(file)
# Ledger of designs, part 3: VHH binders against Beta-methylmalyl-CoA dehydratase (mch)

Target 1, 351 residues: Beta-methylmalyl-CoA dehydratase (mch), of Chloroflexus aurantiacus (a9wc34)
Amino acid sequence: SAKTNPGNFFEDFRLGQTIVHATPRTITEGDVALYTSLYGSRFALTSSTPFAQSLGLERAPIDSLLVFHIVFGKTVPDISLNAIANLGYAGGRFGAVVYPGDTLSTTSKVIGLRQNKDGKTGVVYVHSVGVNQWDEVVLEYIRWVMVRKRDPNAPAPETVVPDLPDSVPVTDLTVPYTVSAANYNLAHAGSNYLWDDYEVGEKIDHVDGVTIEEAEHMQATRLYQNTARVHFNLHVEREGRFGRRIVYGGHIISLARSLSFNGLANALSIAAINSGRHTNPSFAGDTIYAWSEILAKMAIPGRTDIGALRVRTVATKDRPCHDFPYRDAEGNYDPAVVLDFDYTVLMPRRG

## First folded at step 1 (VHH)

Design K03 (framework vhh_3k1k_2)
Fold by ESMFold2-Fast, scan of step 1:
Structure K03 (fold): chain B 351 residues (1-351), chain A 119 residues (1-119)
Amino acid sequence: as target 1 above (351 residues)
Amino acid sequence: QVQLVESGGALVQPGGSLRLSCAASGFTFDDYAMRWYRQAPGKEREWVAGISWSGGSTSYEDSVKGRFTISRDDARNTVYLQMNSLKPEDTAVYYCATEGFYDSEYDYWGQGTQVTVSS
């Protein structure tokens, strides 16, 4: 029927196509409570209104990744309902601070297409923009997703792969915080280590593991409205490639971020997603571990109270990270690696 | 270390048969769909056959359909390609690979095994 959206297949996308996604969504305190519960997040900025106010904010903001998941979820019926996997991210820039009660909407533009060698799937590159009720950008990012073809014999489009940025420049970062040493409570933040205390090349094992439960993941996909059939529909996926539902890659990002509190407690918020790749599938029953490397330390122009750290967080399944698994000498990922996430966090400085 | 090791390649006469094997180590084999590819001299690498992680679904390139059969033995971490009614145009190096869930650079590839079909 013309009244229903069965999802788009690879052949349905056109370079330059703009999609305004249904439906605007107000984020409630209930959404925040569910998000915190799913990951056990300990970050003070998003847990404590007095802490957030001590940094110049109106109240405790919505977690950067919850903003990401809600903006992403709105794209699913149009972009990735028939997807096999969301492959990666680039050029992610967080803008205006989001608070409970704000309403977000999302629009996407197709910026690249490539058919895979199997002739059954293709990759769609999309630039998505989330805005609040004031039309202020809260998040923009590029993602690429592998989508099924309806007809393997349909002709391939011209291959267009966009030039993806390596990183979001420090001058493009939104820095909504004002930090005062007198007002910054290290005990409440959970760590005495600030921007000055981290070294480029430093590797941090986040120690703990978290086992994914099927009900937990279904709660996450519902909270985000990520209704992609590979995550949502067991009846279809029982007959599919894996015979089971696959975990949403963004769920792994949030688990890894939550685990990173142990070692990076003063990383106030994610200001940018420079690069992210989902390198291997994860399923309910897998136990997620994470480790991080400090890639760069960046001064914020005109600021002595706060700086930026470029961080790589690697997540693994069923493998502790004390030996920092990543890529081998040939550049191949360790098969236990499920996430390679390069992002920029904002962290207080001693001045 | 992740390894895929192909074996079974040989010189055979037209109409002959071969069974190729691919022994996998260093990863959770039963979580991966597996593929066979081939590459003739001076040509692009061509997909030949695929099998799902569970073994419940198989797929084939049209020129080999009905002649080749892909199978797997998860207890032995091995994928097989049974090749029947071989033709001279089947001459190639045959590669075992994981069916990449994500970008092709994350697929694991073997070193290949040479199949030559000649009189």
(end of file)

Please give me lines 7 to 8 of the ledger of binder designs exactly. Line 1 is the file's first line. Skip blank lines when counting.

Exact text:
Structure K03 (fold): chain B 351 residues (1-351), chain A 119 residues (1-119)
Amino acid sequence: as target 1 above (351 residues)